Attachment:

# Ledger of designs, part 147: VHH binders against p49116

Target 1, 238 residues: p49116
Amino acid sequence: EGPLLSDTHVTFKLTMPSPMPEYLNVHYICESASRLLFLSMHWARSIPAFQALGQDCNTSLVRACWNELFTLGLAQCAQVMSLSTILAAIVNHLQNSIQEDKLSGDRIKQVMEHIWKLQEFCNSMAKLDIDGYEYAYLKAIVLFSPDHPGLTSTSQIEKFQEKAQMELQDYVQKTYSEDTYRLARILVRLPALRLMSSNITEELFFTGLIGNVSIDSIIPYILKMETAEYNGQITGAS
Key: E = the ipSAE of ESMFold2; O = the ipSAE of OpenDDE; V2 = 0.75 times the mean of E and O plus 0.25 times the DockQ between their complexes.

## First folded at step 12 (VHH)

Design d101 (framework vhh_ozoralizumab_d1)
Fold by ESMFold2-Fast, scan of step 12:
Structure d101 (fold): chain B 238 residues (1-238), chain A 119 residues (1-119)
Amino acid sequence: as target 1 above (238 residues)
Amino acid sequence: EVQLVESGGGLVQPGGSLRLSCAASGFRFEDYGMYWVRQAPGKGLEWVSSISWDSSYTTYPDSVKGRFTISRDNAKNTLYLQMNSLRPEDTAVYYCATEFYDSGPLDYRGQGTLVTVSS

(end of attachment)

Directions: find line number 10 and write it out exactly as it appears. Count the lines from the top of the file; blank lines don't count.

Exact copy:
Amino acid sequence: EVQLVESGGGLVQPGGSLRLSCAASGFRFEDYGMYWVRQAPGKGLEWVSSISWDSSYTTYPDSVKGRFTISRDNAKNTLYLQMNSLRPEDTAVYYCATEFYDSGPLDYRGQGTLVTVSS